Back into the A4 we drove through Thatcham, Newbury ,Hungerford and Marlbouough. Our intention was to drive to Malmesbury on the eastern edge of the Cotswolds, find the Tourist Information centre and find some accommodation, About 10kms past Marlborough we entered the “standing stones” district of Wiltshire. The whole area is classified as a UNESCO World Heritage area. Everywhere are example of stone circles and burial mounds from the pre-history time. Right on the A4 just near Beckhampton is the world's largest man-made mound called Silbury Hill. Obviously the UNESCO chaps haven't seen Calder Park yet!

We passed a pub with a thatched roof and thought we'd change plan and inquire about accommodation. They had none but sent us across the road to a B&B there. There was ine spare double room in Isobel Cottage so we snapped it up. It was about 4:30pm, well short of our target town, but an early finish to driving was appealing. The landlord pointed us in the direction of a nice 40 minute return walk. We walked along dirt paths past fields of horses and steers, down country lanes, past fields recently harvested for straw and hay feed during the winter, across a little creek and through numerous gates to reach the village of Avebury.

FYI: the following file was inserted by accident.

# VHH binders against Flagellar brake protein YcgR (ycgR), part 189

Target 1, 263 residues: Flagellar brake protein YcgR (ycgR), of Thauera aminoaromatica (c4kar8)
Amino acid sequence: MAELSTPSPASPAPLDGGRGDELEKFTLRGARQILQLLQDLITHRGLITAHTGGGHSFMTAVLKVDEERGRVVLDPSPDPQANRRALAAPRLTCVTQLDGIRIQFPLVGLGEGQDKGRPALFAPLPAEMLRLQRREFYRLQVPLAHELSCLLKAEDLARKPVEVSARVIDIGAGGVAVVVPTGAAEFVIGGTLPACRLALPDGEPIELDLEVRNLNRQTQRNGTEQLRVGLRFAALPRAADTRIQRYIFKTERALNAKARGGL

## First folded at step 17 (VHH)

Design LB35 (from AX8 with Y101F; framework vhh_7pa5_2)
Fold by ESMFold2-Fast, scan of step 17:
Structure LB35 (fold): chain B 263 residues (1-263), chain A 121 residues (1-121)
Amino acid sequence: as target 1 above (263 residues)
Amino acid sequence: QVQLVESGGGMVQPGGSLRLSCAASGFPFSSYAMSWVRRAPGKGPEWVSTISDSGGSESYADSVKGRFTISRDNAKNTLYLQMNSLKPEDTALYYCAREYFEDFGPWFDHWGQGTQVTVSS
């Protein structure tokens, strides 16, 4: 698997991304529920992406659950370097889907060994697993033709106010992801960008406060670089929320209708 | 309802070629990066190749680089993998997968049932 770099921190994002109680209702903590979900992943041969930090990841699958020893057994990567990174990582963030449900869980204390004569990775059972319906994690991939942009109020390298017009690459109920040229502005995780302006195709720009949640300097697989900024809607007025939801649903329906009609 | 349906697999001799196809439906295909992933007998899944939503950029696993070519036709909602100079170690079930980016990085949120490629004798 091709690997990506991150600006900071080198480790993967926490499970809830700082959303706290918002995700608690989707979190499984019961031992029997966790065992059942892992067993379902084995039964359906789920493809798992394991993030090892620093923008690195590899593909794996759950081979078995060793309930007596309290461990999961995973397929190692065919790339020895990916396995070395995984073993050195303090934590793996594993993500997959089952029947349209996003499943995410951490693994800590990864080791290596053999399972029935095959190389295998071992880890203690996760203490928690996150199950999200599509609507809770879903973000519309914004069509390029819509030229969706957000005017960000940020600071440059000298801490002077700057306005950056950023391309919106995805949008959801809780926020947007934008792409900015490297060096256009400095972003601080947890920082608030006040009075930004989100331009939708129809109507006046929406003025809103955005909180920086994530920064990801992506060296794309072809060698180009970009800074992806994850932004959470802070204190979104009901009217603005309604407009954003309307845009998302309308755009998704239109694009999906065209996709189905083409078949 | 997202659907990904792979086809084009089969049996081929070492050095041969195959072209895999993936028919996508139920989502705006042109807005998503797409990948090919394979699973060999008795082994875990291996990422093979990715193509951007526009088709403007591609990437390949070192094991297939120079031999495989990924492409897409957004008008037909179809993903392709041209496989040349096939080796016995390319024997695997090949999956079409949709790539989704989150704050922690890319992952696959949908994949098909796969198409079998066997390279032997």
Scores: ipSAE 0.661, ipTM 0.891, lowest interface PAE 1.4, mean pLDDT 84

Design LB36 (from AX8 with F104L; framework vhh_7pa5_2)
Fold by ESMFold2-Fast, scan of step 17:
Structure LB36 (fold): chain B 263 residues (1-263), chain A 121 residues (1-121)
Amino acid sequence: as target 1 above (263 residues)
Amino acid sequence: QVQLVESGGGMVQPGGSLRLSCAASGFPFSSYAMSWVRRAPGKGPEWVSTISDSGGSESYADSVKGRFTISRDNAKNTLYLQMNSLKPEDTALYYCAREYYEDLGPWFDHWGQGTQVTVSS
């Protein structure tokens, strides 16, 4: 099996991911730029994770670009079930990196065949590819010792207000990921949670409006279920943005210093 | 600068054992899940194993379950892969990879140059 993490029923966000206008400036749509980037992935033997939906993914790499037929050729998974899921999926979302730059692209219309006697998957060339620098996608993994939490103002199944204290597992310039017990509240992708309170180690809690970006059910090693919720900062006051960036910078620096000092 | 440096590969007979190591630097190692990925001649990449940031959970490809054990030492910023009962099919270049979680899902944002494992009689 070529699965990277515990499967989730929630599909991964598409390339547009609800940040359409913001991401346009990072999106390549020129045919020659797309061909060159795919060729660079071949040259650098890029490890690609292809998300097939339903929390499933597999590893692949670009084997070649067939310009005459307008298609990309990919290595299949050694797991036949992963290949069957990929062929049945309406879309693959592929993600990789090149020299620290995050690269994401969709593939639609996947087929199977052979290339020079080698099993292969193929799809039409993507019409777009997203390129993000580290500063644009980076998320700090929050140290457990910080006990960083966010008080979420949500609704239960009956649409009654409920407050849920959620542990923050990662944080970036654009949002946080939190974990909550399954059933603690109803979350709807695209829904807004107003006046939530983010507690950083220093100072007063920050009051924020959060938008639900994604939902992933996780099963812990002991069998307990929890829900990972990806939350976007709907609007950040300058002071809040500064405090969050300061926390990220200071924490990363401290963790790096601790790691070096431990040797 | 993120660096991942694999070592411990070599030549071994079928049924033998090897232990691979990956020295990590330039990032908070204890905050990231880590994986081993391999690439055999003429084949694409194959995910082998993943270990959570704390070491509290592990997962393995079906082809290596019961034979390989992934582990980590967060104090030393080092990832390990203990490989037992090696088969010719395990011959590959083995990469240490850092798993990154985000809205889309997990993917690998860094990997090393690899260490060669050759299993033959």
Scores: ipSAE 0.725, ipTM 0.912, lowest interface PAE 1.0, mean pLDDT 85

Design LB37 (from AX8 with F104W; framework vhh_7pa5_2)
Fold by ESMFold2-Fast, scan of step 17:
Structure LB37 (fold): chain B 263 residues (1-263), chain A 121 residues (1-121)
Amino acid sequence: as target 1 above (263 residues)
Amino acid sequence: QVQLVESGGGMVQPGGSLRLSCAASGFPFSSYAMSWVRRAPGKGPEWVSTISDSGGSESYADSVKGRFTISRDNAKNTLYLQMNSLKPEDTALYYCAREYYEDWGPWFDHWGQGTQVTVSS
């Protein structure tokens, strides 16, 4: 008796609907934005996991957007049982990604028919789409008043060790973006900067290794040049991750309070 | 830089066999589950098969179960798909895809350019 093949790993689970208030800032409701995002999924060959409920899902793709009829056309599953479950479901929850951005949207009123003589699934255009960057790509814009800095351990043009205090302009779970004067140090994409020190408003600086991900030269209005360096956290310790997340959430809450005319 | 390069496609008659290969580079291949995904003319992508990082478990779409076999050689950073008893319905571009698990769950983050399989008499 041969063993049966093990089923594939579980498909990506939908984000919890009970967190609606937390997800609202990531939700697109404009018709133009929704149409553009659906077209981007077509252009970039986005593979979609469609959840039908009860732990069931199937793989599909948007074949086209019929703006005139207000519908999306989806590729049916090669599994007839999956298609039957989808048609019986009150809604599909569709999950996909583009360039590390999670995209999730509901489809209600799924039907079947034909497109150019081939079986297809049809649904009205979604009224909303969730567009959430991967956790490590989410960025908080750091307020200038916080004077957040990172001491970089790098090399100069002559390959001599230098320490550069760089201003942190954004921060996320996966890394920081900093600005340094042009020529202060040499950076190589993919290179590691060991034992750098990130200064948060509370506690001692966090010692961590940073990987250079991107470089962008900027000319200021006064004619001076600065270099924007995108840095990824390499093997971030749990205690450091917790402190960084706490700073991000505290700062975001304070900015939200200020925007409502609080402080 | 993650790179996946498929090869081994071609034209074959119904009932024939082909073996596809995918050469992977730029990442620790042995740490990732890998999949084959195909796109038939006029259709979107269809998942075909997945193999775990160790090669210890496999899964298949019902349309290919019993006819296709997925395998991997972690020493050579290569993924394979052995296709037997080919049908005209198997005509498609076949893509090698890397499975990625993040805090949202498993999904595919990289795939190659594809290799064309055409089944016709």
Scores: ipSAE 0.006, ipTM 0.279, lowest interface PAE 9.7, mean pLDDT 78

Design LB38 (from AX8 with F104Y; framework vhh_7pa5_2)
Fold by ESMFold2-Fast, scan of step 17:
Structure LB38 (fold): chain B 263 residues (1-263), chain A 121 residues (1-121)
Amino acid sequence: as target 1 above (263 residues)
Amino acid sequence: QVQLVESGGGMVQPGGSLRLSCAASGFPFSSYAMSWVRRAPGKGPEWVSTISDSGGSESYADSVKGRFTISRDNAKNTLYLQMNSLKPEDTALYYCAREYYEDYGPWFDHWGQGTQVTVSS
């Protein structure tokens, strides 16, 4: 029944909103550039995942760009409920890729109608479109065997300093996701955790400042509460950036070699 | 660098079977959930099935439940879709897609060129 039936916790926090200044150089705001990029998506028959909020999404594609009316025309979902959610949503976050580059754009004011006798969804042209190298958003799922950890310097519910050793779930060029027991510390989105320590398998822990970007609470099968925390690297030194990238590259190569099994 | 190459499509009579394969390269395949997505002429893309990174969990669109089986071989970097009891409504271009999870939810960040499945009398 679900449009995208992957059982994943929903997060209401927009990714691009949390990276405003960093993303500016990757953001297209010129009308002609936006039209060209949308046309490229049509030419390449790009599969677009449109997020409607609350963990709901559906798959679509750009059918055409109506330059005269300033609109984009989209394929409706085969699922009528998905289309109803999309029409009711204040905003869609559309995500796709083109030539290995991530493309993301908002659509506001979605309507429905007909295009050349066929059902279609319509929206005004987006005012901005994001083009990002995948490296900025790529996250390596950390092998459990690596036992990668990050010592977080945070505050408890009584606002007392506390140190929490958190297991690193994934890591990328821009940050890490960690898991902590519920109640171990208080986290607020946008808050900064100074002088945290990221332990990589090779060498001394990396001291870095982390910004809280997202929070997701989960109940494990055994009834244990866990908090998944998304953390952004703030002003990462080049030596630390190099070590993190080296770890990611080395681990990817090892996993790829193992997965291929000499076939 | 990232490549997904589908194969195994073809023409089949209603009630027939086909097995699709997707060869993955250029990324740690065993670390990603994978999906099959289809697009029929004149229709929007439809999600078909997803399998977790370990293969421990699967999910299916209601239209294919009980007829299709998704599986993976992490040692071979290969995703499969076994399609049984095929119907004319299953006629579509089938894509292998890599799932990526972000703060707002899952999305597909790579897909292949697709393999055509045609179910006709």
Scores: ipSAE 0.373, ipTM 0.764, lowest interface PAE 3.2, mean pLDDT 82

A beautiful little English village. Just a couple of streets, a pub, three shops, many large houses such as the Rector's house, The Bakery, Rosemead and so on. St, John's church and its ancient cemetery dominated the street-scape. A large ring of “standing stones” dominated the nearby fields. The Manor House and its gardens and yards, behind the church, created the perfect backdrop to the landscape.

We walked back along the route we had taken, were greeted by some friendly cows and horses looking for an easy feed and wound up back at the pub, The Horse and Waggons. There we had a lovely and relatively inexpensive meal and a couple of pints before heading back across the road to home.

Wednesday, 28 August 2013

On the rails again (Wednesday 28th August 2013)

Today was all about getting from A to B or, more accurately, Z to L (Zurich to London). We actually had a little sleep in, called Ronda and chatted for for 15 minutes, tried Mary a couple time but didn't get am answer so we packed up, checked out and headed for the nearby tram stop. We caught the No 3. tram down Badenerstrasse to Zuerich HB, main station. The day was cool and wet and for the first time in eight weeks I had my jeans on. We found the station's information office and to our delight discovered that we were at the right station and the platform we wee departing from was right outside office,
We had two hours to kill so we found a nice tea-room in station and had breakfast. The lady serving was very helpful. There were a number of business meetings going on at the tables around us so I started thinking about returning to work soon. :(

We boarded the 11:34 TGV Lyria to Paris 10 minutes ahead of the departure and got settled. Apart from a stop at Basel and couple of other stations nothing else happened.